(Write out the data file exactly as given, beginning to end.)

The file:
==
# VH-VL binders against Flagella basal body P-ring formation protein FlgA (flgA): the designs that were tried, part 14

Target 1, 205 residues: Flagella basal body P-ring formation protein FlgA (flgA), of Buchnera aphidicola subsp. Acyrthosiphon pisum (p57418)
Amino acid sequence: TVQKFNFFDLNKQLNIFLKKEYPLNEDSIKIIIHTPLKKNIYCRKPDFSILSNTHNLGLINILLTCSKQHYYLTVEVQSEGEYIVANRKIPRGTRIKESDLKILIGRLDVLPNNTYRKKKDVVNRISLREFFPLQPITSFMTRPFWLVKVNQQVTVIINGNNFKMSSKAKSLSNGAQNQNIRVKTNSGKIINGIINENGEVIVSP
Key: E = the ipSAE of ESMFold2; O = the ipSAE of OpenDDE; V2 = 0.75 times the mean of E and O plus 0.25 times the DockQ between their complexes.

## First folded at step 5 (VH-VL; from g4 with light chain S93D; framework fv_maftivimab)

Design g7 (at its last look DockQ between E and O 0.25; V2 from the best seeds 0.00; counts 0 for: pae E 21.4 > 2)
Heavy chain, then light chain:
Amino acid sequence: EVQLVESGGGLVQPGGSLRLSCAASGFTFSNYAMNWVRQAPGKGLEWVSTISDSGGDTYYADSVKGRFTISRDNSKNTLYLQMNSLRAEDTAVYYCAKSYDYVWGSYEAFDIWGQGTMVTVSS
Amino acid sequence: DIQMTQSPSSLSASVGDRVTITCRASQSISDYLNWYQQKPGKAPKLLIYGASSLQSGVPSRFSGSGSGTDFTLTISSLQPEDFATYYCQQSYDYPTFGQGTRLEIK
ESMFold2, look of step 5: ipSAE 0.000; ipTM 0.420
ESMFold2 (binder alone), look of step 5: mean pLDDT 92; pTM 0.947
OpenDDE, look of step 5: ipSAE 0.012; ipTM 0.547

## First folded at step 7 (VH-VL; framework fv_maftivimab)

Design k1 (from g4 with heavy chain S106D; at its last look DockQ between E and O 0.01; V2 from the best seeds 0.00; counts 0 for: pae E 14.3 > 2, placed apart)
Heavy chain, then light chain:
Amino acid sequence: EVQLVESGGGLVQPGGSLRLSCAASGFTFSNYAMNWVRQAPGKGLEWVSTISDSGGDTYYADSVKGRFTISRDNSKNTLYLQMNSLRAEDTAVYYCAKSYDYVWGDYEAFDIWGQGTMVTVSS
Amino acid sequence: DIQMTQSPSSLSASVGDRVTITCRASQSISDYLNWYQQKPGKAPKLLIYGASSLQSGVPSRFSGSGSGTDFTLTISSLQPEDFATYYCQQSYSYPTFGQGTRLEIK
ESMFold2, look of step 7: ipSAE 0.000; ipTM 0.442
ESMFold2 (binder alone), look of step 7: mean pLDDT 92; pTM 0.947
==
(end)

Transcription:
# VH-VL binders against Flagella basal body P-ring formation protein FlgA (flgA): the designs that were tried, part 14

Target 1, 205 residues: Flagella basal body P-ring formation protein FlgA (flgA), of Buchnera aphidicola subsp. Acyrthosiphon pisum (p57418)
Amino acid sequence: TVQKFNFFDLNKQLNIFLKKEYPLNEDSIKIIIHTPLKKNIYCRKPDFSILSNTHNLGLINILLTCSKQHYYLTVEVQSEGEYIVANRKIPRGTRIKESDLKILIGRLDVLPNNTYRKKKDVVNRISLREFFPLQPITSFMTRPFWLVKVNQQVTVIINGNNFKMSSKAKSLSNGAQNQNIRVKTNSGKIINGIINENGEVIVSP
Key: E = the ipSAE of ESMFold2; O = the ipSAE of OpenDDE; V2 = 0.75 times the mean of E and O plus 0.25 times the DockQ between their complexes.

## First folded at step 5 (VH-VL; from g4 with light chain S93D; framework fv_maftivimab)

Design g7 (at its last look DockQ between E and O 0.25; V2 from the best seeds 0.00; counts 0 for: pae E 21.4 > 2)
Heavy chain, then light chain:
Amino acid sequence: EVQLVESGGGLVQPGGSLRLSCAASGFTFSNYAMNWVRQAPGKGLEWVSTISDSGGDTYYADSVKGRFTISRDNSKNTLYLQMNSLRAEDTAVYYCAKSYDYVWGSYEAFDIWGQGTMVTVSS
Amino acid sequence: DIQMTQSPSSLSASVGDRVTITCRASQSISDYLNWYQQKPGKAPKLLIYGASSLQSGVPSRFSGSGSGTDFTLTISSLQPEDFATYYCQQSYDYPTFGQGTRLEIK
ESMFold2, look of step 5: ipSAE 0.000; ipTM 0.420
ESMFold2 (binder alone), look of step 5: mean pLDDT 92; pTM 0.947
OpenDDE, look of step 5: ipSAE 0.012; ipTM 0.547

## First folded at step 7 (VH-VL; framework fv_maftivimab)

Design k1 (from g4 with heavy chain S106D; at its last look DockQ between E and O 0.01; V2 from the best seeds 0.00; counts 0 for: pae E 14.3 > 2, placed apart)
Heavy chain, then light chain:
Amino acid sequence: EVQLVESGGGLVQPGGSLRLSCAASGFTFSNYAMNWVRQAPGKGLEWVSTISDSGGDTYYADSVKGRFTISRDNSKNTLYLQMNSLRAEDTAVYYCAKSYDYVWGDYEAFDIWGQGTMVTVSS
Amino acid sequence: DIQMTQSPSSLSASVGDRVTITCRASQSISDYLNWYQQKPGKAPKLLIYGASSLQSGVPSRFSGSGSGTDFTLTISSLQPEDFATYYCQQSYSYPTFGQGTRLEIK
ESMFold2, look of step 7: ipSAE 0.000; ipTM 0.442
ESMFold2 (binder alone), look of step 7: mean pLDDT 92; pTM 0.947